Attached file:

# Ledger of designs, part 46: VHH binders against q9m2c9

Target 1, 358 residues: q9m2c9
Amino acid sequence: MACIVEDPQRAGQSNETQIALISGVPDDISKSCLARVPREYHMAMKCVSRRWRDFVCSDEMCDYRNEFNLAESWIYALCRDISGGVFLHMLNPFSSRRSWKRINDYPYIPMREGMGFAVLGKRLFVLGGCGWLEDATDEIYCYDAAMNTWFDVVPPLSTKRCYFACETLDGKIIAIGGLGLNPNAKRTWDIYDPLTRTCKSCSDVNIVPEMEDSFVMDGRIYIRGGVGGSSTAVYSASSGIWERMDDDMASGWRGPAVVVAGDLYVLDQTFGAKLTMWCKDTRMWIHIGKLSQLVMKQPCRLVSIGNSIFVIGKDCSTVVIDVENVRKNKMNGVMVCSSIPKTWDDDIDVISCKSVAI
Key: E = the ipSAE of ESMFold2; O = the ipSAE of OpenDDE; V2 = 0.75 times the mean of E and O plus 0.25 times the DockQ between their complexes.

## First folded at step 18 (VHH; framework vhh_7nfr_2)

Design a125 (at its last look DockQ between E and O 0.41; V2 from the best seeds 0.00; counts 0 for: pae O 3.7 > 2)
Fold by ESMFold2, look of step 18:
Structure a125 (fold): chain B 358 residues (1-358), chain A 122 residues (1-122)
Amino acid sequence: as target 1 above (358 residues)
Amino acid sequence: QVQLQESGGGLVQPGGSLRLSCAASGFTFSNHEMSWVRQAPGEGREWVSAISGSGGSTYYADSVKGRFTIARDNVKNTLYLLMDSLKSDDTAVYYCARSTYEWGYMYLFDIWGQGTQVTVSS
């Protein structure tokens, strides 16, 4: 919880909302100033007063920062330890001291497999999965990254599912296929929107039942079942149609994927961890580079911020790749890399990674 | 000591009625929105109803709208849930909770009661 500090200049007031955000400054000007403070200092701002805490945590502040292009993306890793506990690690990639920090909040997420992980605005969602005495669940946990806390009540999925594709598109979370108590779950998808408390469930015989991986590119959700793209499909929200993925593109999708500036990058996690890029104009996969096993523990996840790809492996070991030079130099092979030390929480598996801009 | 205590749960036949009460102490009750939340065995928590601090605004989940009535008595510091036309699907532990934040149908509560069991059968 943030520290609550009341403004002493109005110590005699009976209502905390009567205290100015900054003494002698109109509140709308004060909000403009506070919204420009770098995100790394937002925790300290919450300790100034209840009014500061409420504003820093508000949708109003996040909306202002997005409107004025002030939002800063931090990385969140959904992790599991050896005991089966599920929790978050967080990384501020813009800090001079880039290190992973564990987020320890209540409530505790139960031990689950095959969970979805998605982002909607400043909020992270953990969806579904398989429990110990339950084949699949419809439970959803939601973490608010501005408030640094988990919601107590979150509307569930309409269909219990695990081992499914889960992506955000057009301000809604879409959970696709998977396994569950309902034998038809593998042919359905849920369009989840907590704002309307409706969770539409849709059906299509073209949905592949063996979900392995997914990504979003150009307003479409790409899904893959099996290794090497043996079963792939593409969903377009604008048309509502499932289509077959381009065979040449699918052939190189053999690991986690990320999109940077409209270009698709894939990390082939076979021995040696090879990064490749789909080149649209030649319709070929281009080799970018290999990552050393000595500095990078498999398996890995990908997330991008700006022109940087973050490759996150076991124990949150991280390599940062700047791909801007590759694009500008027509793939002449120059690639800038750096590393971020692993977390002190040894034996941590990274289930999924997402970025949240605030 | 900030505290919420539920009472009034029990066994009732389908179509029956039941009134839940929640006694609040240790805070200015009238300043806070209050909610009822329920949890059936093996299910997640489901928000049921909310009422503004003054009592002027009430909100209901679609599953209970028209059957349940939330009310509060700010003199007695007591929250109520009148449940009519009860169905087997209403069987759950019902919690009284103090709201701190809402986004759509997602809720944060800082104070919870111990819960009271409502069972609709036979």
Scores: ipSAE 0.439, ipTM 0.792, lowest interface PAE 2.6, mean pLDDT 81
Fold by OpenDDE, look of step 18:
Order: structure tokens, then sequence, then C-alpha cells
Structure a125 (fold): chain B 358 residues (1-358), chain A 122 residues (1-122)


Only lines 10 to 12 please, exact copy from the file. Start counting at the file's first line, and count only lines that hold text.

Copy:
Amino acid sequence: QVQLQESGGGLVQPGGSLRLSCAASGFTFSNHEMSWVRQAPGEGREWVSAISGSGGSTYYADSVKGRFTIARDNVKNTLYLLMDSLKSDDTAVYYCARSTYEWGYMYLFDIWGQGTQVTVSS
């Protein structure tokens, strides 16, 4: 919880909302100033007063920062330890001291497999999965990254599912296929929107039942079942149609994927961890580079911020790749890399990674 | 000591009625929105109803709208849930909770009661 500090200049007031955000400054000007403070200092701002805490945590502040292009993306890793506990690690990639920090909040997420992980605005969602005495669940946990806390009540999925594709598109979370108590779950998808408390469930015989991986590119959700793209499909929200993925593109999708500036990058996690890029104009996969096993523990996840790809492996070991030079130099092979030390929480598996801009 | 205590749960036949009460102490009750939340065995928590601090605004989940009535008595510091036309699907532990934040149908509560069991059968 943030520290609550009341403004002493109005110590005699009976209502905390009567205290100015900054003494002698109109509140709308004060909000403009506070919204420009770098995100790394937002925790300290919450300790100034209840009014500061409420504003820093508000949708109003996040909306202002997005409107004025002030939002800063931090990385969140959904992790599991050896005991089966599920929790978050967080990384501020813009800090001079880039290190992973564990987020320890209540409530505790139960031990689950095959969970979805998605982002909607400043909020992270953990969806579904398989429990110990339950084949699949419809439970959803939601973490608010501005408030640094988990919601107590979150509307569930309409269909219990695990081992499914889960992506955000057009301000809604879409959970696709998977396994569950309902034998038809593998042919359905849920369009989840907590704002309307409706969770539409849709059906299509073209949905592949063996979900392995997914990504979003150009307003479409790409899904893959099996290794090497043996079963792939593409969903377009604008048309509502499932289509077959381009065979040449699918052939190189053999690991986690990320999109940077409209270009698709894939990390082939076979021995040696090879990064490749789909080149649209030649319709070929281009080799970018290999990552050393000595500095990078498999398996890995990908997330991008700006022109940087973050490759996150076991124990949150991280390599940062700047791909801007590759694009500008027509793939002449120059690639800038750096590393971020692993977390002190040894034996941590990274289930999924997402970025949240605030 | 900030505290919420539920009472009034029990066994009732389908179509029956039941009134839940929640006694609040240790805070200015009238300043806070209050909610009822329920949890059936093996299910997640489901928000049921909310009422503004003054009592002027009430909100209901679609599953209970028209059957349940939330009310509060700010003199007695007591929250109520009148449940009519009860169905087997209403069987759950019902919690009284103090709201701190809402986004759509997602809720944060800082104070919870111990819960009271409502069972609709036979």
Scores: ipSAE 0.439, ipTM 0.792, lowest interface PAE 2.6, mean pLDDT 81